What Ten Acres Can Do For People–Thanks To Jimmy Carter
Former President Jimmy Carter’s advocacy for renewable energy is rooted in this tiny community, and on Wednesday those roots bore the fruit of a 1.3-megawatt solar energy station that will provide more than half of Plains’ power.
Along with wife Rosalynn, grandson Jason and representatives from SolAmerica and Georgia Power, Carter took part in a ribbon-cutting ceremony at the newly operational solar farm in Plains.
A long-time advocate for renewable energy, Carter leased the 10-acre site in his hometown to solar energy company SolAmerica, which has developed the 1.3-megawatt station that is expected to provide more than 50 percent of the electricity for the city.
The single axis tracker (which tracks the sun) solar array installed on Carter’s property is projected to produce more than 55 million kilowatt hours of clean energy for Plains over the next 25 years, powering at least 200 of the town’s 215 homes.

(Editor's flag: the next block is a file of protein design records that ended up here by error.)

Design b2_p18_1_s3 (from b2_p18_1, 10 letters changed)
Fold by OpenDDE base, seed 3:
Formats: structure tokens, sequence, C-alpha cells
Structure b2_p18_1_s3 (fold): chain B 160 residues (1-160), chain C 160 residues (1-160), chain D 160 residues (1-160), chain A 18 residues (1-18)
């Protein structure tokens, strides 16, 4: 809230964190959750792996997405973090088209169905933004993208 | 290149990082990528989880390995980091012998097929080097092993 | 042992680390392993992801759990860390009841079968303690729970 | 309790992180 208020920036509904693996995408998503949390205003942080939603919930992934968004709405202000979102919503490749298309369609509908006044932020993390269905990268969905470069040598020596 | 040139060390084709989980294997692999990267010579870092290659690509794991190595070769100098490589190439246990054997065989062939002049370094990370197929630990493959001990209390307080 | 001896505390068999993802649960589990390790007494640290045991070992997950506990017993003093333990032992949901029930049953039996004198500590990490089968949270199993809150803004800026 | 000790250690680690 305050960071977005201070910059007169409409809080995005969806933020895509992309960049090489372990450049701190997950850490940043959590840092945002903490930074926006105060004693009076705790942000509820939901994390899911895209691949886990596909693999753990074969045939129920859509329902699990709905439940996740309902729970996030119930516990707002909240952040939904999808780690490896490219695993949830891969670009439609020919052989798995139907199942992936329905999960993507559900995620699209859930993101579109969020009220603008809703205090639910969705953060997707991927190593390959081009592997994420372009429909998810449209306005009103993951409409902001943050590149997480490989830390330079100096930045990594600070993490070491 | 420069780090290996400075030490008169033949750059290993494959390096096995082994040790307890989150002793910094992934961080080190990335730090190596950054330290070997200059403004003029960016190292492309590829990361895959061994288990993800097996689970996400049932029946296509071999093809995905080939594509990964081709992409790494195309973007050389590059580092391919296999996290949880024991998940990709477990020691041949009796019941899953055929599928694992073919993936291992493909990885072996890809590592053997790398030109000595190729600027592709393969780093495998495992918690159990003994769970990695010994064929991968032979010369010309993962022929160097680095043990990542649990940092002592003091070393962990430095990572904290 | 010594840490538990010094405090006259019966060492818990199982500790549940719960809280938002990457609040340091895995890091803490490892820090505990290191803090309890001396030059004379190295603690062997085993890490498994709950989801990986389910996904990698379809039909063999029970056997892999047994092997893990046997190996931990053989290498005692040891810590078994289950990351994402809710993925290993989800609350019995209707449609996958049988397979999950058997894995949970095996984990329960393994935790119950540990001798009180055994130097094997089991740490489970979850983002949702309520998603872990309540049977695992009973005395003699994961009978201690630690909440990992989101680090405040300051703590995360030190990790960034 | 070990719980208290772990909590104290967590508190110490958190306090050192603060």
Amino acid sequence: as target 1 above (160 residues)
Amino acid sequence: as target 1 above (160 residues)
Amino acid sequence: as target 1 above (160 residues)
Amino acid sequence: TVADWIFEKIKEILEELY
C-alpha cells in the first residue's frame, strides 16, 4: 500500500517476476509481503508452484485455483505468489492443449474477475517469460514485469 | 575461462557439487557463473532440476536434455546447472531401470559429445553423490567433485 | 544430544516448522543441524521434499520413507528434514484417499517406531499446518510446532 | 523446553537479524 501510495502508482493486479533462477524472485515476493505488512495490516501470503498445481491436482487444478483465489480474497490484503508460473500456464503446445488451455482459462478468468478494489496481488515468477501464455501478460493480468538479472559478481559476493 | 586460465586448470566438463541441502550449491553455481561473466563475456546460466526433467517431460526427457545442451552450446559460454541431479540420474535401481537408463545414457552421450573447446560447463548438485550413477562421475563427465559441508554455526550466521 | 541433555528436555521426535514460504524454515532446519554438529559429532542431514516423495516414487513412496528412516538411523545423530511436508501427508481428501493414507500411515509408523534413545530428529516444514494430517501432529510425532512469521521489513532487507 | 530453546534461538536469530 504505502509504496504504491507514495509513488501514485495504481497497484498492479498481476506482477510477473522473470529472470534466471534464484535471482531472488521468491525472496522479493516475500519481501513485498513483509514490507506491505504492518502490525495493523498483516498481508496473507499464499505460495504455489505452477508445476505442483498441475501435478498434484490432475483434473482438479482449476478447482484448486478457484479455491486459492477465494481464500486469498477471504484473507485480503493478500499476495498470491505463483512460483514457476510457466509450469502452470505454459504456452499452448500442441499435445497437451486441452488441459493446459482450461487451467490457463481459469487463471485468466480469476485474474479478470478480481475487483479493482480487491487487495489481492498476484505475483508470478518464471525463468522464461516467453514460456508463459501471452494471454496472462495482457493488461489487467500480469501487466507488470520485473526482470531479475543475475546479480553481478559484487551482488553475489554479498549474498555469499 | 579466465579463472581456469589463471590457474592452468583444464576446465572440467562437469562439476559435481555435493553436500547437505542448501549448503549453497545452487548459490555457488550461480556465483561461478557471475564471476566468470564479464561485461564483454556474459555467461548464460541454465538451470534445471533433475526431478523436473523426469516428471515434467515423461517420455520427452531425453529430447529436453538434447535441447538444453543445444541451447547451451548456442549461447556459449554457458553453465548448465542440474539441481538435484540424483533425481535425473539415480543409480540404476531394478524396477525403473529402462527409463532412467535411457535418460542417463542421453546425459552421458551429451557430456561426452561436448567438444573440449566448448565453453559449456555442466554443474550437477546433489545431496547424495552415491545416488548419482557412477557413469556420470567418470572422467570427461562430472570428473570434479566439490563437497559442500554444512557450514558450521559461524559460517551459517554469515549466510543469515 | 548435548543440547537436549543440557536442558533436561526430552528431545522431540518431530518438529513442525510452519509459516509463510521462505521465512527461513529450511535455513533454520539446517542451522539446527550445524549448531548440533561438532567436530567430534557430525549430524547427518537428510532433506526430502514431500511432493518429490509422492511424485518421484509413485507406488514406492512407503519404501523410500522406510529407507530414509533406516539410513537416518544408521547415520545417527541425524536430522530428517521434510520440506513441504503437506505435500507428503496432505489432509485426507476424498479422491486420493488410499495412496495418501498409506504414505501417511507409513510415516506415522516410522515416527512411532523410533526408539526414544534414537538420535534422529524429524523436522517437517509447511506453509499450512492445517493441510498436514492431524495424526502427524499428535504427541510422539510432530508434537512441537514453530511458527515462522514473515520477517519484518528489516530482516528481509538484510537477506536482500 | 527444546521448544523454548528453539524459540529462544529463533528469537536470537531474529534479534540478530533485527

Carter explained at the ceremony that because of his humble, agriculturally-rooted childhood, he saw the importance of renewable energy at an early age.
“I first became acquainted with renewable energy when I was 11 years old,” the former president said. “We lived in a home west of Plains, about two and a half miles. We didn’t have electricity in our house. We didn’t have running water in our house, and my daddy installed a windmill. We then had an indoor bathroom for the first time and a shower bath. My daddy punched holes in the bottom of a tin bucket. Water would pour in the bucket and dribble out on us, so that was our shower bath. That was a very great improvement in my life depending on energy from the sun for wind power.”